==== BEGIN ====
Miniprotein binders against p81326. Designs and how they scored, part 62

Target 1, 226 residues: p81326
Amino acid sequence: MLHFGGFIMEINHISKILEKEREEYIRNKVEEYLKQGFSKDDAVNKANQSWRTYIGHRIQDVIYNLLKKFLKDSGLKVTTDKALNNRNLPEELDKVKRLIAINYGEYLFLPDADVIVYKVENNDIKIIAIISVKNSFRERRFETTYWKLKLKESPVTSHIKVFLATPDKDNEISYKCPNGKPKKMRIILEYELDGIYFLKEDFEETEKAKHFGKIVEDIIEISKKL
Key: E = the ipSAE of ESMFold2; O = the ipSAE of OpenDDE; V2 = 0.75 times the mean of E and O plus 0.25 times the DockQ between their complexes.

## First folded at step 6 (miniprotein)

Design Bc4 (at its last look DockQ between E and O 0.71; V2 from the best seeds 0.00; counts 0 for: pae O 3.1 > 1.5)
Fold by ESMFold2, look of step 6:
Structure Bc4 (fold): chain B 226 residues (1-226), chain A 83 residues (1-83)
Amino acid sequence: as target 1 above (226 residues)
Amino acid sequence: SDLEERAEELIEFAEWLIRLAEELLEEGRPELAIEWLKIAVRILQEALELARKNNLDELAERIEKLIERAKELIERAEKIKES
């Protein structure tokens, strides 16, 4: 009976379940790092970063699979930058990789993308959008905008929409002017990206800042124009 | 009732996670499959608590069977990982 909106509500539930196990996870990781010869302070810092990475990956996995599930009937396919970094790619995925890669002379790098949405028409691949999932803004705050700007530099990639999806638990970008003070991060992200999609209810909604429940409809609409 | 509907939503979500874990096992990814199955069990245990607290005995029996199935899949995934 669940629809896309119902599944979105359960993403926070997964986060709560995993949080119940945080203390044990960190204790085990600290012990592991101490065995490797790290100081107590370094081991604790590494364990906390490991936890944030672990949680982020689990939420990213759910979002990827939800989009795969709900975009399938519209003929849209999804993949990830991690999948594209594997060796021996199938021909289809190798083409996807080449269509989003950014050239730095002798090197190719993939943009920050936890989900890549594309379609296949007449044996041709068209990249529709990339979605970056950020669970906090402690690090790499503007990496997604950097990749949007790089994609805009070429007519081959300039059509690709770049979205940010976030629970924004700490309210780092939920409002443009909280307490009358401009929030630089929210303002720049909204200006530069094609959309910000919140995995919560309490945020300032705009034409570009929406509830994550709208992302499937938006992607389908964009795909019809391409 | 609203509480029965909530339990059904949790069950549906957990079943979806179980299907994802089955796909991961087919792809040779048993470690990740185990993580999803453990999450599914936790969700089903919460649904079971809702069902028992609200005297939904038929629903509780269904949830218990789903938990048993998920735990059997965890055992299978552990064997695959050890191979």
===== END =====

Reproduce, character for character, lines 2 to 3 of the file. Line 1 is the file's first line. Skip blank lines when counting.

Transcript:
Target 1, 226 residues: p81326
Amino acid sequence: MLHFGGFIMEINHISKILEKEREEYIRNKVEEYLKQGFSKDDAVNKANQSWRTYIGHRIQDVIYNLLKKFLKDSGLKVTTDKALNNRNLPEELDKVKRLIAINYGEYLFLPDADVIVYKVENNDIKIIAIISVKNSFRERRFETTYWKLKLKESPVTSHIKVFLATPDKDNEISYKCPNGKPKKMRIILEYELDGIYFLKEDFEETEKAKHFGKIVEDIIEISKKL